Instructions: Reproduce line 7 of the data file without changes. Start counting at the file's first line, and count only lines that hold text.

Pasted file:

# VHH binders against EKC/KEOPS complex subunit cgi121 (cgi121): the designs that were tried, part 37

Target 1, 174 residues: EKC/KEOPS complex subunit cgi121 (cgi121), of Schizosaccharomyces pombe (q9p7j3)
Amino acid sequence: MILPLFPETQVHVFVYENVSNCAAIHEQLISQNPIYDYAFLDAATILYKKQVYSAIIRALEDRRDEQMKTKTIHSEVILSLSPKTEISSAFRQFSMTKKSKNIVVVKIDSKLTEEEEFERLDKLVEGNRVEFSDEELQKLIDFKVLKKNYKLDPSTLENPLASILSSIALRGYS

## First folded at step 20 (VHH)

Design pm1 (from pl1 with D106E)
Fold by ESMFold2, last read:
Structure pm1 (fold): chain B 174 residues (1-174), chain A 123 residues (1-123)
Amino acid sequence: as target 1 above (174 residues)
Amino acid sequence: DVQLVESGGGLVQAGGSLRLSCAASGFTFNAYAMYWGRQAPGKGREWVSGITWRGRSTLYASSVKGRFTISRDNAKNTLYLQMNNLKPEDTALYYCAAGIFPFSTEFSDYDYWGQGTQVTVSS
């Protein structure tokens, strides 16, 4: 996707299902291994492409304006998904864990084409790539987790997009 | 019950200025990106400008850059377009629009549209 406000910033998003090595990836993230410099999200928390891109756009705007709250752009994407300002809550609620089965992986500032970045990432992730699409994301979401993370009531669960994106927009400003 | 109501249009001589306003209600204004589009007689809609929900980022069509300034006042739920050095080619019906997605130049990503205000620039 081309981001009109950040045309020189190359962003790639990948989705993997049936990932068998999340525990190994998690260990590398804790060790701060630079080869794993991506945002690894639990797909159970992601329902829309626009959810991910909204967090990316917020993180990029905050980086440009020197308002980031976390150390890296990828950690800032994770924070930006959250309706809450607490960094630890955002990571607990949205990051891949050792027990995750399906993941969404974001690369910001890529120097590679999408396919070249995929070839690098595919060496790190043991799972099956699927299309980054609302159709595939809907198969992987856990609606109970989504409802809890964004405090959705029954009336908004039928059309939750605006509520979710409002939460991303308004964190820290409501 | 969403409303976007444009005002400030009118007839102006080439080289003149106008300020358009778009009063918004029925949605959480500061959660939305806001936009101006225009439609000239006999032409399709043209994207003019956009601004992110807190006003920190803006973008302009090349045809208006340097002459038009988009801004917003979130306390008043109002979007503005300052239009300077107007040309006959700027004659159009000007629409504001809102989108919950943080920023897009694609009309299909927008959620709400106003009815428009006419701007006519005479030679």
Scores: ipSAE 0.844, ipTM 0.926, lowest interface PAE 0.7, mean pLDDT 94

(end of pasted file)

Structure pm1 (fold): chain B 174 residues (1-174), chain A 123 residues (1-123)